Flock Profiles and Productivity

I need a browser that enhances my productivity, not one that tempts me to stay up to date with every last Tweet

Productivity @ Home: Is Flock a Productivity Killer?

If you want to use Flock for work, but without constant notifications of new Facebook updates/Twitter tweets/etc, you could set up a second Flock user profile. In your second profile you wouldn’t login to Facebook/Twitter, and so you could continue using Flock without some of the distractions. If you have business-related RSS feeds that you follow, you could track them in your “business” Flock user profile without seeing updates for less serious feeds that you follow.

Downsides to Multiple Profiles
You can only have the browser open/working with one profile at a time. If you have a bunch of tabs open for business activities, and feel the need to veg out a bit by checking on tweets, you could not switch to the other profile without closing the browser first. To work around this, you could bookmark your tabs, switch to your “personal” profile, and open the tabs again when you resume.

By following RSS feeds in two versions of Flock, you probably won’t want to track the same feed in both profiles, because when you mark articles as read in one profile, it will still appear as unread/new in the other profile. Using an online RSS reader (Google reader, for instance) would solve this problem in that you can access it and read feeds from both profiles.

More Information

I personally use both Flock and Firefox at home (and IE for checking work email), and Firefox at work.

As someone who has been known for getting distracted at times (I do realize I’m posting this at 1am EST), how do you manage your work/life separation?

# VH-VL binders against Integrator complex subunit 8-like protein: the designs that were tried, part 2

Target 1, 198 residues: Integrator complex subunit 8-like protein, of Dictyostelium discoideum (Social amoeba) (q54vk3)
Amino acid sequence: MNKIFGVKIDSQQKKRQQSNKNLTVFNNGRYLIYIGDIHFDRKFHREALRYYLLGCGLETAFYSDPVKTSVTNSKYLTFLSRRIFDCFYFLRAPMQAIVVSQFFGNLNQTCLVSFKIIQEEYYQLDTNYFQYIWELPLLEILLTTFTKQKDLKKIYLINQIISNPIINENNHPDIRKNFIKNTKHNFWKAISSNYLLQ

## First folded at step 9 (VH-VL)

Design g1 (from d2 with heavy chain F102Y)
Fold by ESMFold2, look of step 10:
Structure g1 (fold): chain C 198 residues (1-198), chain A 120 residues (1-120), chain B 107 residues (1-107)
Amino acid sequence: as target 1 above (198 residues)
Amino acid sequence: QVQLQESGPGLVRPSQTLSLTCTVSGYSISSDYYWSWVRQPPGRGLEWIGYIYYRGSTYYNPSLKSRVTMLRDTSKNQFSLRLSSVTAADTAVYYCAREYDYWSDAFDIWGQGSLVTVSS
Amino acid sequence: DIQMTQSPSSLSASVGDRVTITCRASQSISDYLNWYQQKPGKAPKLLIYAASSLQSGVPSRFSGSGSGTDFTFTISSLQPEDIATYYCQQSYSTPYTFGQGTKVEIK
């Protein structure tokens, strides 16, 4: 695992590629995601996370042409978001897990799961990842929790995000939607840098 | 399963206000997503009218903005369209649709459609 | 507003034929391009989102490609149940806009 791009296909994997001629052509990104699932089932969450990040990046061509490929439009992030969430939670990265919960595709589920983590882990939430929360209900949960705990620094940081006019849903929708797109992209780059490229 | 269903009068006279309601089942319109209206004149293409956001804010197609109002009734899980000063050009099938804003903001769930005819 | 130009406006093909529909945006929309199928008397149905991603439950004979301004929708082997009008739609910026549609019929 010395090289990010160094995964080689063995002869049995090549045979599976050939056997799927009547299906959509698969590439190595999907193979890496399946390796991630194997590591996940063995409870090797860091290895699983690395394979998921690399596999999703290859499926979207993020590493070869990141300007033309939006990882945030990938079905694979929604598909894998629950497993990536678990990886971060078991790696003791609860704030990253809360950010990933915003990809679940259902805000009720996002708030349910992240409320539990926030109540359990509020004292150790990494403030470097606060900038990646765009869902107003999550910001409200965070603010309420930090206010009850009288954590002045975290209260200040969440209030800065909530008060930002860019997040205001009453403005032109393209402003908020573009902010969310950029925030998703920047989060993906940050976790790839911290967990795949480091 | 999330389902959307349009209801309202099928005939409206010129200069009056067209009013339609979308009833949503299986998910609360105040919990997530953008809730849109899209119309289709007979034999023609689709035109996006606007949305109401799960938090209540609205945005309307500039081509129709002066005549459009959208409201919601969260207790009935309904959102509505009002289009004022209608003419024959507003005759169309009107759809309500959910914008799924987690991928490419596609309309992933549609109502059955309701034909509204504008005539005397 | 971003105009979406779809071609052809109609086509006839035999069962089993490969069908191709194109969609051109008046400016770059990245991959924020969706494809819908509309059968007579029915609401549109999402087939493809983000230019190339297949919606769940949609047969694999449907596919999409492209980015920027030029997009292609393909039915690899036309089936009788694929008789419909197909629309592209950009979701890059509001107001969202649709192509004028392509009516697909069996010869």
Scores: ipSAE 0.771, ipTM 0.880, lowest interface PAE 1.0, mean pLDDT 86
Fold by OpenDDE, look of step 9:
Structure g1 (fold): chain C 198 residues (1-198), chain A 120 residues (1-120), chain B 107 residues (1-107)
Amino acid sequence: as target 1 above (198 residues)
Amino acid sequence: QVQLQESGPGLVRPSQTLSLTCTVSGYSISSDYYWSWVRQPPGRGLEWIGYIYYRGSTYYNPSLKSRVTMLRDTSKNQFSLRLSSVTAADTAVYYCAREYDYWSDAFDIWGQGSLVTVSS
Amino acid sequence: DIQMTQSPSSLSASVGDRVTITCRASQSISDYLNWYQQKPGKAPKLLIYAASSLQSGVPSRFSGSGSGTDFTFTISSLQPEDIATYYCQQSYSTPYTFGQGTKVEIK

Blogged with the Flock Browser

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6 Responses to Flock Profiles and Productivity

  1. Joe says:

    These are great tips. Sometimes the line between work and play gets blurred when you work on the computer for a living.

    On another note I tried Flock when it very first came out and then just sort of stopped using it. I think I’ll give it a try again. Of course, I may need to come back to this entry because I’m easily distracted.

  2. Joe says:

    Tested out flock again last night and whoa, I see what you mean. It’s almost exclusively geared toward having fun. That’s cool and all but I’d have to use flock for that reason only and keep FF3 for business stuff.

  3. Chris Vance says:

    There’s a reason Flock bills itself as “The Social Web Browser.” 🙂

    You can certainly use it without logging into digg/FB/etc. but these features are the differentiating factor separating Flock from Firefox and other browsers. The RSS feed reader is quite nice, and the browser may fit into some workflows, but many people will be happy with Firefox for their work productivity.

  4. Chris, you’re a true Flock Hero.
    Thanx so much for the answer to my forum ‘theme’ problem.
    So – I now WILL continue with Flock as my default … at home anyway.
    (And yes, I DO like the Feeds facility a lot, along with a few of the other novelties. 😉 )

  5. Josh says:

    I don’t know if this works for Flock (yet, about to try it now) but in Firefox, you can create a shortcut on your desktop (or where ever) and in it set
    -P “prof_name” -no-remote
    and in the other shortcut set
    -P “other_prof_name” -no-remote

    Then you can have both open at the same time if you like. I did this in Firefox so me and my girlfriend could both have separate profiles open at the same time, works great.

  6. Good thoughts, unfortunately there is another problem at work–American (western)individualism. That whole “pull yourself up by your bootstraps” view Click https://twitter.com/moooker1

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